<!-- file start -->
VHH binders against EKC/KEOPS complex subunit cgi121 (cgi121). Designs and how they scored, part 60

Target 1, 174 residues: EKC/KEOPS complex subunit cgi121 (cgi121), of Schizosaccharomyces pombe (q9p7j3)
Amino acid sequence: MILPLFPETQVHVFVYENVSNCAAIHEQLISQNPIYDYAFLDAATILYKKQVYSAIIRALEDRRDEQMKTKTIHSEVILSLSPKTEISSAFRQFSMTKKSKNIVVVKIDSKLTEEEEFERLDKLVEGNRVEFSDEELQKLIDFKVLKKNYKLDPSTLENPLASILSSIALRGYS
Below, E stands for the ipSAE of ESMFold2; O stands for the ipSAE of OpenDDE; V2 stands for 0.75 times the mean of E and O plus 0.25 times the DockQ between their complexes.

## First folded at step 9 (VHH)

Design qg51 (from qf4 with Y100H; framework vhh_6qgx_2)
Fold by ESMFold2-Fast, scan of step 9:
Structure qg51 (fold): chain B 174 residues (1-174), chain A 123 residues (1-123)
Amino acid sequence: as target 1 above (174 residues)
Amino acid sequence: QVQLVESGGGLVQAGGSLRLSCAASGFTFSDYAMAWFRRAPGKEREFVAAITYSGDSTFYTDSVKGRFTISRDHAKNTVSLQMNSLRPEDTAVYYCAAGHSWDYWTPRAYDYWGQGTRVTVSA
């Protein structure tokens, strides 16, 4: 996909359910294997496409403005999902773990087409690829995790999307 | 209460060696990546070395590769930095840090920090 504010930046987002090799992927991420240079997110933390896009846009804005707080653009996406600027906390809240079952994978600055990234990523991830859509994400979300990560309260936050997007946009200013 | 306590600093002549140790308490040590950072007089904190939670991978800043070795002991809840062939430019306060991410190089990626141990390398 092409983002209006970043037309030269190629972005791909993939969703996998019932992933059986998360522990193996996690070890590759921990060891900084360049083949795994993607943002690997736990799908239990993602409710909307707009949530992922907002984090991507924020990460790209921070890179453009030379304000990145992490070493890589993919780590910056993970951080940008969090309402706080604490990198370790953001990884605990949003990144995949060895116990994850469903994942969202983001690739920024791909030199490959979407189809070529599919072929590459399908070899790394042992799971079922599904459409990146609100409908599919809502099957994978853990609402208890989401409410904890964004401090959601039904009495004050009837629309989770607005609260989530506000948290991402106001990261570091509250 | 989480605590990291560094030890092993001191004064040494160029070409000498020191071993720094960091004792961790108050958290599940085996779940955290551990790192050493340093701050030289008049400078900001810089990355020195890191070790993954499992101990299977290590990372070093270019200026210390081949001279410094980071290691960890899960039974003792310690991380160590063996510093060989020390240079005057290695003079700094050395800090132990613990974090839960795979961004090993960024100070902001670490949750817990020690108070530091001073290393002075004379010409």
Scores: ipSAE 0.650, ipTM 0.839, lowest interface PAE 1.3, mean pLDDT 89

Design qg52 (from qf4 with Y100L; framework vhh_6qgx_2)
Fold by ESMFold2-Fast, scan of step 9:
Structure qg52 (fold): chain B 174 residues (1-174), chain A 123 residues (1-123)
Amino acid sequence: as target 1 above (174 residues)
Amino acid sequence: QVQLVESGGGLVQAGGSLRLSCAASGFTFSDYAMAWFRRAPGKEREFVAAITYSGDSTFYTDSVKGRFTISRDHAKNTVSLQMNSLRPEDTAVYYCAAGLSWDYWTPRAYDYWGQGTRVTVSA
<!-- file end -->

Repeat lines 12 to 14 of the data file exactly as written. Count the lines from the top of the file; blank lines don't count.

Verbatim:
Scores: ipSAE 0.650, ipTM 0.839, lowest interface PAE 1.3, mean pLDDT 89

Design qg52 (from qf4 with Y100L; framework vhh_6qgx_2)
Fold by ESMFold2-Fast, scan of step 9: